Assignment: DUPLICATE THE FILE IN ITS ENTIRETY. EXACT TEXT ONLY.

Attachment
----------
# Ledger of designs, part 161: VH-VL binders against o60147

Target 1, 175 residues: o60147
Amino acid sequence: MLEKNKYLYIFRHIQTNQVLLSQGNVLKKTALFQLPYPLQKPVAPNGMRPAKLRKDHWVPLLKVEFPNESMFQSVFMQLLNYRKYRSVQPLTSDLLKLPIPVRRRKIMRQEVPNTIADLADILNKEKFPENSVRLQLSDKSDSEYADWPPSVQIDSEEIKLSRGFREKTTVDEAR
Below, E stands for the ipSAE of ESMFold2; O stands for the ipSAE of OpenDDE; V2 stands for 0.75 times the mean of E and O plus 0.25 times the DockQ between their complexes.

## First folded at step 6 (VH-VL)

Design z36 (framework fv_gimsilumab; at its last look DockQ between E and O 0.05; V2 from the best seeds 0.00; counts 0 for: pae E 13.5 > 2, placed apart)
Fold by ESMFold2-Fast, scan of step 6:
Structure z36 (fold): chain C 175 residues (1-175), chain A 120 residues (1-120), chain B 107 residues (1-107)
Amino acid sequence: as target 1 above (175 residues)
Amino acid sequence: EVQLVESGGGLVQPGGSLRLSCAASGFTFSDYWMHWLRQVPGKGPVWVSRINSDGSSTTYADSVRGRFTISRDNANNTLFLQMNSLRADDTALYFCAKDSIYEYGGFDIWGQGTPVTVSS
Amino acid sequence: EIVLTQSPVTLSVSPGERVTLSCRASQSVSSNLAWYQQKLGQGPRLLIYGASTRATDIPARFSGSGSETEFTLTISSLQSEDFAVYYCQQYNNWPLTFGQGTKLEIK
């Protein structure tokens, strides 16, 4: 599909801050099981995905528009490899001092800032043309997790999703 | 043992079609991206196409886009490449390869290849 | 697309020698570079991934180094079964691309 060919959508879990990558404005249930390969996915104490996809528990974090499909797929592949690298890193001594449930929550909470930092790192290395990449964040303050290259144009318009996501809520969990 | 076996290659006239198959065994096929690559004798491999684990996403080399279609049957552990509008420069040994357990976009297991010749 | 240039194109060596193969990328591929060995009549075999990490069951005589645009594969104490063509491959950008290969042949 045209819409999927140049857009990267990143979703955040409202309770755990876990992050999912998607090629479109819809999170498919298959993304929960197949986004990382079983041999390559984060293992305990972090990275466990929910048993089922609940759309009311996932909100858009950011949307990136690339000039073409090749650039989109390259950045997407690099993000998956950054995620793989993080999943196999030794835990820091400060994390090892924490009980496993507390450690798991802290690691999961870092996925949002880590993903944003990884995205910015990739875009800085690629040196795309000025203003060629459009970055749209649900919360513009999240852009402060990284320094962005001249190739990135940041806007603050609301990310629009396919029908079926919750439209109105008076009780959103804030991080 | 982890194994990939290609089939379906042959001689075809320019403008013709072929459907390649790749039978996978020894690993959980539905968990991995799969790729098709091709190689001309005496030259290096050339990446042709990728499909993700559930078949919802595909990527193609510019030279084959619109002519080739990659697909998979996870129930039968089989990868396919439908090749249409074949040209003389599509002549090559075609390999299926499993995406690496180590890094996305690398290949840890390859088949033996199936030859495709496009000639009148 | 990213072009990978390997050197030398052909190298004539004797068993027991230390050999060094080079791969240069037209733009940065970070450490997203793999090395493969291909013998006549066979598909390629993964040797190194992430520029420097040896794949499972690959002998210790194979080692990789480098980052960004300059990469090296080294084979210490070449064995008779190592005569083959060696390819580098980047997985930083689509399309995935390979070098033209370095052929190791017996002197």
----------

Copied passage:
# Ledger of designs, part 161: VH-VL binders against o60147

Target 1, 175 residues: o60147
Amino acid sequence: MLEKNKYLYIFRHIQTNQVLLSQGNVLKKTALFQLPYPLQKPVAPNGMRPAKLRKDHWVPLLKVEFPNESMFQSVFMQLLNYRKYRSVQPLTSDLLKLPIPVRRRKIMRQEVPNTIADLADILNKEKFPENSVRLQLSDKSDSEYADWPPSVQIDSEEIKLSRGFREKTTVDEAR
Below, E stands for the ipSAE of ESMFold2; O stands for the ipSAE of OpenDDE; V2 stands for 0.75 times the mean of E and O plus 0.25 times the DockQ between their complexes.

## First folded at step 6 (VH-VL)

Design z36 (framework fv_gimsilumab; at its last look DockQ between E and O 0.05; V2 from the best seeds 0.00; counts 0 for: pae E 13.5 > 2, placed apart)
Fold by ESMFold2-Fast, scan of step 6:
Structure z36 (fold): chain C 175 residues (1-175), chain A 120 residues (1-120), chain B 107 residues (1-107)
Amino acid sequence: as target 1 above (175 residues)
Amino acid sequence: EVQLVESGGGLVQPGGSLRLSCAASGFTFSDYWMHWLRQVPGKGPVWVSRINSDGSSTTYADSVRGRFTISRDNANNTLFLQMNSLRADDTALYFCAKDSIYEYGGFDIWGQGTPVTVSS
Amino acid sequence: EIVLTQSPVTLSVSPGERVTLSCRASQSVSSNLAWYQQKLGQGPRLLIYGASTRATDIPARFSGSGSETEFTLTISSLQSEDFAVYYCQQYNNWPLTFGQGTKLEIK
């Protein structure tokens, strides 16, 4: 599909801050099981995905528009490899001092800032043309997790999703 | 043992079609991206196409886009490449390869290849 | 697309020698570079991934180094079964691309 060919959508879990990558404005249930390969996915104490996809528990974090499909797929592949690298890193001594449930929550909470930092790192290395990449964040303050290259144009318009996501809520969990 | 076996290659006239198959065994096929690559004798491999684990996403080399279609049957552990509008420069040994357990976009297991010749 | 240039194109060596193969990328591929060995009549075999990490069951005589645009594969104490063509491959950008290969042949 045209819409999927140049857009990267990143979703955040409202309770755990876990992050999912998607090629479109819809999170498919298959993304929960197949986004990382079983041999390559984060293992305990972090990275466990929910048993089922609940759309009311996932909100858009950011949307990136690339000039073409090749650039989109390259950045997407690099993000998956950054995620793989993080999943196999030794835990820091400060994390090892924490009980496993507390450690798991802290690691999961870092996925949002880590993903944003990884995205910015990739875009800085690629040196795309000025203003060629459009970055749209649900919360513009999240852009402060990284320094962005001249190739990135940041806007603050609301990310629009396919029908079926919750439209109105008076009780959103804030991080 | 982890194994990939290609089939379906042959001689075809320019403008013709072929459907390649790749039978996978020894690993959980539905968990991995799969790729098709091709190689001309005496030259290096050339990446042709990728499909993700559930078949919802595909990527193609510019030279084959619109002519080739990659697909998979996870129930039968089989990868396919439908090749249409074949040209003389599509002549090559075609390999299926499993995406690496180590890094996305690398290949840890390859088949033996199936030859495709496009000639009148 | 990213072009990978390997050197030398052909190298004539004797068993027991230390050999060094080079791969240069037209733009940065970070450490997203793999090395493969291909013998006549066979598909390629993964040797190194992430520029420097040896794949499972690959002998210790194979080692990789480098980052960004300059990469090296080294084979210490070449064995008779190592005569083959060696390819580098980047997985930083689509399309995935390979070098033209370095052929190791017996002197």